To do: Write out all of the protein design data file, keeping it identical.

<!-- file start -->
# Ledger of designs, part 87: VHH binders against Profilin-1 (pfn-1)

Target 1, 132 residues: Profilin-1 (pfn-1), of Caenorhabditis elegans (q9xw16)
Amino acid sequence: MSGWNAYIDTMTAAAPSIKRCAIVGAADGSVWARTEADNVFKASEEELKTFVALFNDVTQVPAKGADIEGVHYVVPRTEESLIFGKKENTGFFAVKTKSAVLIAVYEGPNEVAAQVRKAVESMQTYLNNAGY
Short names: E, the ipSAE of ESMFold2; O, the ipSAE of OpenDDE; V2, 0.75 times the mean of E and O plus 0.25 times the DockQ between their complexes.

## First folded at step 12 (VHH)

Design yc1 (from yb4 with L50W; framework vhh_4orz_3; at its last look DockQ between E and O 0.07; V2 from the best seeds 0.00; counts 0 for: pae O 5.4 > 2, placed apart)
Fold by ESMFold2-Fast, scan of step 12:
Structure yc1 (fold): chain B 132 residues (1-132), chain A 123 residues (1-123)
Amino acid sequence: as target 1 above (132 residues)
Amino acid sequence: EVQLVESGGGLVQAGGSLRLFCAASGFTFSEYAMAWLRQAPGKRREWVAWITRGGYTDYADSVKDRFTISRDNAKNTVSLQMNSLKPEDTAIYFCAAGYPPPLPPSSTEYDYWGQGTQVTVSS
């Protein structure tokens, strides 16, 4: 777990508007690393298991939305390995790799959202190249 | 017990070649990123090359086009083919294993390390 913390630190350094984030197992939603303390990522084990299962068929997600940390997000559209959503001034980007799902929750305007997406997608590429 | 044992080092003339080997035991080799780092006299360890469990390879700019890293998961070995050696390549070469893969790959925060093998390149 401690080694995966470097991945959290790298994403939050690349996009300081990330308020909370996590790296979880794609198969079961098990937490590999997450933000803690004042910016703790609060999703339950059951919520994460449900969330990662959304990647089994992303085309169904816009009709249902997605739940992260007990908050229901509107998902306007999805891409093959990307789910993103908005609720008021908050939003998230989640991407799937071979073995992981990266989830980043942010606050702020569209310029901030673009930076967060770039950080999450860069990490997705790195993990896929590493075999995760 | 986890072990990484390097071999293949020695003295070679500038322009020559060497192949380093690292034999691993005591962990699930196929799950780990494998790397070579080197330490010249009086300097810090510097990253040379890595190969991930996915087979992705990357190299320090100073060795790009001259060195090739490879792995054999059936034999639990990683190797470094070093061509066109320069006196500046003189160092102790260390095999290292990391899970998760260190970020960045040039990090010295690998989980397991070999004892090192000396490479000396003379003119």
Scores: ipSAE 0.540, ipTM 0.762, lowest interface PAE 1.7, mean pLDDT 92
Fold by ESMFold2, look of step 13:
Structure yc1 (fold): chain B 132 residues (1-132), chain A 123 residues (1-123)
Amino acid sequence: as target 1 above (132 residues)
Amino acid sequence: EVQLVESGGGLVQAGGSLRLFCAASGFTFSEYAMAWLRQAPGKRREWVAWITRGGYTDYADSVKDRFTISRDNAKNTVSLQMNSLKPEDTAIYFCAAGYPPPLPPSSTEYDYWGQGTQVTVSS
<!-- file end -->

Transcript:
# Ledger of designs, part 87: VHH binders against Profilin-1 (pfn-1)

Target 1, 132 residues: Profilin-1 (pfn-1), of Caenorhabditis elegans (q9xw16)
Amino acid sequence: MSGWNAYIDTMTAAAPSIKRCAIVGAADGSVWARTEADNVFKASEEELKTFVALFNDVTQVPAKGADIEGVHYVVPRTEESLIFGKKENTGFFAVKTKSAVLIAVYEGPNEVAAQVRKAVESMQTYLNNAGY
Short names: E, the ipSAE of ESMFold2; O, the ipSAE of OpenDDE; V2, 0.75 times the mean of E and O plus 0.25 times the DockQ between their complexes.

## First folded at step 12 (VHH)

Design yc1 (from yb4 with L50W; framework vhh_4orz_3; at its last look DockQ between E and O 0.07; V2 from the best seeds 0.00; counts 0 for: pae O 5.4 > 2, placed apart)
Fold by ESMFold2-Fast, scan of step 12:
Structure yc1 (fold): chain B 132 residues (1-132), chain A 123 residues (1-123)
Amino acid sequence: as target 1 above (132 residues)
Amino acid sequence: EVQLVESGGGLVQAGGSLRLFCAASGFTFSEYAMAWLRQAPGKRREWVAWITRGGYTDYADSVKDRFTISRDNAKNTVSLQMNSLKPEDTAIYFCAAGYPPPLPPSSTEYDYWGQGTQVTVSS
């Protein structure tokens, strides 16, 4: 777990508007690393298991939305390995790799959202190249 | 017990070649990123090359086009083919294993390390 913390630190350094984030197992939603303390990522084990299962068929997600940390997000559209959503001034980007799902929750305007997406997608590429 | 044992080092003339080997035991080799780092006299360890469990390879700019890293998961070995050696390549070469893969790959925060093998390149 401690080694995966470097991945959290790298994403939050690349996009300081990330308020909370996590790296979880794609198969079961098990937490590999997450933000803690004042910016703790609060999703339950059951919520994460449900969330990662959304990647089994992303085309169904816009009709249902997605739940992260007990908050229901509107998902306007999805891409093959990307789910993103908005609720008021908050939003998230989640991407799937071979073995992981990266989830980043942010606050702020569209310029901030673009930076967060770039950080999450860069990490997705790195993990896929590493075999995760 | 986890072990990484390097071999293949020695003295070679500038322009020559060497192949380093690292034999691993005591962990699930196929799950780990494998790397070579080197330490010249009086300097810090510097990253040379890595190969991930996915087979992705990357190299320090100073060795790009001259060195090739490879792995054999059936034999639990990683190797470094070093061509066109320069006196500046003189160092102790260390095999290292990391899970998760260190970020960045040039990090010295690998989980397991070999004892090192000396490479000396003379003119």
Scores: ipSAE 0.540, ipTM 0.762, lowest interface PAE 1.7, mean pLDDT 92
Fold by ESMFold2, look of step 13:
Structure yc1 (fold): chain B 132 residues (1-132), chain A 123 residues (1-123)
Amino acid sequence: as target 1 above (132 residues)
Amino acid sequence: EVQLVESGGGLVQAGGSLRLFCAASGFTFSEYAMAWLRQAPGKRREWVAWITRGGYTDYADSVKDRFTISRDNAKNTVSLQMNSLKPEDTAIYFCAAGYPPPLPPSSTEYDYWGQGTQVTVSS